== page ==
Alabama State University confirmed Friday that it received official notice of a six-month warning from the Southern Association of Colleges and Schools Commission of Colleges, or SACSCOC.
The letter goes into detail about why SACSCOC issued the warning following a review of the institutional response to unsolicited information alleging non-compliance of the accrediting organization's Principles of Accreditation:
The six-month warning was issued for failure to comply with several agency requirements:
Core Requirement 2.2 (Governing board)
Comprehensive Standard 3.2.3 (Board conflict of interest)
Comprehensive Standard 3.10.1 (Financial stability)
Comprehensive Standard 3.10.3 (Control of finances)
Comprehensive Standard 3.10.4 (Control of sponsored research/external funds)
Federal requirement 4.7 (Title IV program responsibilities)
Board Chairman Elton Dean said he is confident the university can rectify SACS concerns.
"We are going to address all that information, the Moody's and SACS. We have to address that, we are smart enough to address that," Dean said.
Among the items cited in its findings, the accrediting organization found issues with the Governing Board, specifically that the vice-chair of the board, Trustee Marvin Wiggins, was not free of conflicts of interest that involved his family's financial interests at ASU.
Wiggins does not deny that family members work or have worked for ASU, but says the amounts paid to them are small and that Dean did not know about all the contracts, arguments SACSCOC called "irrelevant."
The SACSCOC pointed toward conflicts of interest with the Board, citing a conflict with Trustee Lawrence Lemak who did not disclose his business relationship with ASU in 2010 during which time he directly benefited from ASU appropriations to the National Center for Sports Safety, along with violations of state law by Trustee Elton Dean for failure to disclose family involvement in his Conflict of Interest form and his Statement of Economic Interest.
When asked if he was aware he was in conflict with SACS standards, Dean responded, "They say I was in conflict, being the presiding officer. But I didn't know my daughter had a contract over there."
The accrediting agency also cited multiple examples of university financial issues that lead it to call into question ASU's financial stability, control of finances, and control of funds that go toward research.
"ASU did not show care for its assets and how it managed risk," the report says, adding that the university assumed "unusual risks." SACSOC was also critical of what it called, "poor accounting practices... that makes it practically impossible to account for and to track the use of and payment of funds" for a Medicaid contract.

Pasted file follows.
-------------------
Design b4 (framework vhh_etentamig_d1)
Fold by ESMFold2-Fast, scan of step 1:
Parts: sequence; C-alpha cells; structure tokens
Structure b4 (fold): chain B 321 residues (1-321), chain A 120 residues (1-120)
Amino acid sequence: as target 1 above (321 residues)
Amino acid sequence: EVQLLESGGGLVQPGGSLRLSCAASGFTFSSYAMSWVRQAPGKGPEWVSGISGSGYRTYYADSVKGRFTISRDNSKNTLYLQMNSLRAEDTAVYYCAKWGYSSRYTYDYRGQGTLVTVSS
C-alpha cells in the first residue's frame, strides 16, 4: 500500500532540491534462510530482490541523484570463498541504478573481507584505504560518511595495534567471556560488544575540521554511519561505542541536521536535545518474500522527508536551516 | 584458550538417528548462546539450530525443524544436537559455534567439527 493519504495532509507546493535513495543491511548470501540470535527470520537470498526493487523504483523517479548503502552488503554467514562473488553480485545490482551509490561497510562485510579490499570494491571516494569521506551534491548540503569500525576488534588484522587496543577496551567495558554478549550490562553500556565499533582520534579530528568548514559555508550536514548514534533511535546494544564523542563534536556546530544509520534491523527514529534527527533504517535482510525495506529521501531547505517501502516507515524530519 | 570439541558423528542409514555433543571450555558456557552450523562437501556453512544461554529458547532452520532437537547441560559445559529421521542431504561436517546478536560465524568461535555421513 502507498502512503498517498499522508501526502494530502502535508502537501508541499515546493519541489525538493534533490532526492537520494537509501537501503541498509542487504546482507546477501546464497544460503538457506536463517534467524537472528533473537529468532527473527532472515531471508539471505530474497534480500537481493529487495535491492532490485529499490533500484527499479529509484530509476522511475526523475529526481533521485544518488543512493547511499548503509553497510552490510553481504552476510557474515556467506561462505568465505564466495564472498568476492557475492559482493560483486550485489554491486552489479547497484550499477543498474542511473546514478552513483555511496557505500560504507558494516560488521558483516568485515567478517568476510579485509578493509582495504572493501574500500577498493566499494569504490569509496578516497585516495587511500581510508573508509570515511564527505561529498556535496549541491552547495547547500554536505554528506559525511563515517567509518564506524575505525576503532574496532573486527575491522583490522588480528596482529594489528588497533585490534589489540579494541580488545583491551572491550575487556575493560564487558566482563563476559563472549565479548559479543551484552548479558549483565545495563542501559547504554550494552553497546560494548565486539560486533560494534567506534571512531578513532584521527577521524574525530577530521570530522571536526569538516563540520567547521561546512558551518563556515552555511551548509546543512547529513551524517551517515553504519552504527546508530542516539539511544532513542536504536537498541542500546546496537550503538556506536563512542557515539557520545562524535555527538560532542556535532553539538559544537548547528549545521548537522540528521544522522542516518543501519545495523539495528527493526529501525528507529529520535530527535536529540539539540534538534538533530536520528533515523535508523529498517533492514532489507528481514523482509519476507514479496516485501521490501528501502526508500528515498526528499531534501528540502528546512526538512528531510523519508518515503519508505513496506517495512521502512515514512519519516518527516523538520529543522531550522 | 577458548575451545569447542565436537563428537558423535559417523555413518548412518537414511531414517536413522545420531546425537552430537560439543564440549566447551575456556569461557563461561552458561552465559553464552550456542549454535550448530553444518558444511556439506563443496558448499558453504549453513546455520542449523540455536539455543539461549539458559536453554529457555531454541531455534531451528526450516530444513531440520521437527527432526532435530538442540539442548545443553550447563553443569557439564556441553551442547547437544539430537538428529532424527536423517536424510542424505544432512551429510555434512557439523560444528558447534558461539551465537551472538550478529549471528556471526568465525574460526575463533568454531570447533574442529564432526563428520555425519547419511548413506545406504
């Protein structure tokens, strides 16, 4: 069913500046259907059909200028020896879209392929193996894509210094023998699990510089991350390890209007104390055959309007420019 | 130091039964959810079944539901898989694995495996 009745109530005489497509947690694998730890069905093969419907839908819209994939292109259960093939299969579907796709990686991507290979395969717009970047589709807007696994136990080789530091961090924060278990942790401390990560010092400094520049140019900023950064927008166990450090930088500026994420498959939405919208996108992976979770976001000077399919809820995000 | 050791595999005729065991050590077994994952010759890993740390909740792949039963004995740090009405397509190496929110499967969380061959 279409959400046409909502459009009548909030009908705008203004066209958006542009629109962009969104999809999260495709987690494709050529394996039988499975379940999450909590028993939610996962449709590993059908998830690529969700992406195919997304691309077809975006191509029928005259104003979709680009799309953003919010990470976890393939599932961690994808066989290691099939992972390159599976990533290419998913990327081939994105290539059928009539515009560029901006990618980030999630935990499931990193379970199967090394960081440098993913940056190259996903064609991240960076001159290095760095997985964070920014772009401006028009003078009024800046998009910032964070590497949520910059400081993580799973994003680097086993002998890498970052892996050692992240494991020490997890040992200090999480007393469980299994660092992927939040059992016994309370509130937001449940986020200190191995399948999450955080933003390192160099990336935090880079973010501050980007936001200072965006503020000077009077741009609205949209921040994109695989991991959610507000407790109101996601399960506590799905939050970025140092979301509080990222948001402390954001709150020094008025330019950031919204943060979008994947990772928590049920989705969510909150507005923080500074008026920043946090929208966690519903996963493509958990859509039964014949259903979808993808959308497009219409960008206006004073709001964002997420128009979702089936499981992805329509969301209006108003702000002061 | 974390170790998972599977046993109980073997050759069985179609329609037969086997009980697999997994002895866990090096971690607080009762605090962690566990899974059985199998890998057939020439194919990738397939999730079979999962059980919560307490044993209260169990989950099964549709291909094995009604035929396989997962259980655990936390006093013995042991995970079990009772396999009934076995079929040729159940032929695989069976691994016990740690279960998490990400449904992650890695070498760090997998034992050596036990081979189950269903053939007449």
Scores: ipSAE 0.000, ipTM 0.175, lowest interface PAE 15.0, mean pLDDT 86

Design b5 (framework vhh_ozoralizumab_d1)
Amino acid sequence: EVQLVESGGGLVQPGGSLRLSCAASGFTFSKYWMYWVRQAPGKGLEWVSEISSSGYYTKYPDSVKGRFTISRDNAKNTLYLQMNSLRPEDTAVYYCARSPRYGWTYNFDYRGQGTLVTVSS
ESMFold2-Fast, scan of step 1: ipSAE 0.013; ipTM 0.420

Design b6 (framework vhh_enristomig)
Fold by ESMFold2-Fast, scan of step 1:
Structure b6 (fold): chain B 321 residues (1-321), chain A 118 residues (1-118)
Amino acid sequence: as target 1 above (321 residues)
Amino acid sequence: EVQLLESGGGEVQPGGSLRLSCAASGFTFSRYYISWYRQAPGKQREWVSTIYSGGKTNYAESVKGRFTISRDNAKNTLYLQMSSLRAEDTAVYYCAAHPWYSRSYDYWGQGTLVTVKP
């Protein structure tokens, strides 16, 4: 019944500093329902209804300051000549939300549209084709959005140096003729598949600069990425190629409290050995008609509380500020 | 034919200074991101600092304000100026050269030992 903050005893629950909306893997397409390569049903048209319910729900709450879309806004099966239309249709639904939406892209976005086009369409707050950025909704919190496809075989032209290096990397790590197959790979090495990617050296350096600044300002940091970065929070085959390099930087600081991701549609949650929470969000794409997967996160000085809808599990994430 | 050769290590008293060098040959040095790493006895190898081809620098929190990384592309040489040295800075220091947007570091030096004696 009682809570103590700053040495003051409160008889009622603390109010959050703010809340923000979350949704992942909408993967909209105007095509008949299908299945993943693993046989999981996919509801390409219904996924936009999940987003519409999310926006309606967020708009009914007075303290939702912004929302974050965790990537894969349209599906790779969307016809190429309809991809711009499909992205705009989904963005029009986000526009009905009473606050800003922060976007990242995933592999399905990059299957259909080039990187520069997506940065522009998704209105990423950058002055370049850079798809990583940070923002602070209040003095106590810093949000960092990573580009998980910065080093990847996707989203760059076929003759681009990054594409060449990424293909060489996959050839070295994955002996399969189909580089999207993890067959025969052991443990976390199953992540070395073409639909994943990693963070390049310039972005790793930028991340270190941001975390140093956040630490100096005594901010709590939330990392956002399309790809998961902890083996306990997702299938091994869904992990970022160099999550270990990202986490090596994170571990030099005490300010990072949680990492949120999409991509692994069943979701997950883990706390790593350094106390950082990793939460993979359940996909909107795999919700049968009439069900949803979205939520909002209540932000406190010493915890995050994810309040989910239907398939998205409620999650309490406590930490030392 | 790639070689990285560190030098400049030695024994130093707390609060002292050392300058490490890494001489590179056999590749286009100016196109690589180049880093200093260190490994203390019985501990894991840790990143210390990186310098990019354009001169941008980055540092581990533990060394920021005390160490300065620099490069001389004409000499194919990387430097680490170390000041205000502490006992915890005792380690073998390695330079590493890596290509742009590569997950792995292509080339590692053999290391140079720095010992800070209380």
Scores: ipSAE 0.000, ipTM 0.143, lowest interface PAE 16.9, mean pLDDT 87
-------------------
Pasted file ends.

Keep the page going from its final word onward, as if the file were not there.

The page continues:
And in relation to issues with its Title IV program responsibilities, financial aid and grants that come from the federal government, the accrediting agency said it, "is concerned about the integrity of the institution in providing complete and accurate documentation," and required ASU to submit financial audit reports and letters for the last two fiscal years among other documentation.
ASU, which learned of the warning on June 19 but did not receive the official letter until July 14, issued a statement saying it would address the issues.
"We will comply with it in full and ASU will provide a response to everything they have requested before the deadline date," said President Gwendolyn E. Boyd in a statement released by the university.
Dean reports he's already taken action with the board, offering a class to trustees on SACS standards. He says ASU can right the issues before September.
"It's serious but we don't want people who are planning to
come to Alabama State or parents who are planning to send their children to
Alabama State, we want them to understand we are not on probation and we did
not lose our accreditation. We have a
few minor issues," Dean said.
ASU must respond to the SACSCOC by Sept. 16. An on-campus SACSCOC meeting is set for Oct. 17-19.
Members of the board of trustees of Alabama State University have sat on their hands and watched previous administrations dig a huge financial hole for the university, and in many cases trustees helpedMore >>
Members of the board of trustees of Alabama State University have sat on their hands and watched previous administrations dig a huge financial hole for the university, and in many cases trustees helped dig the hole. So why are some trustees now acting surprised at the dire situation ASU faces?More >>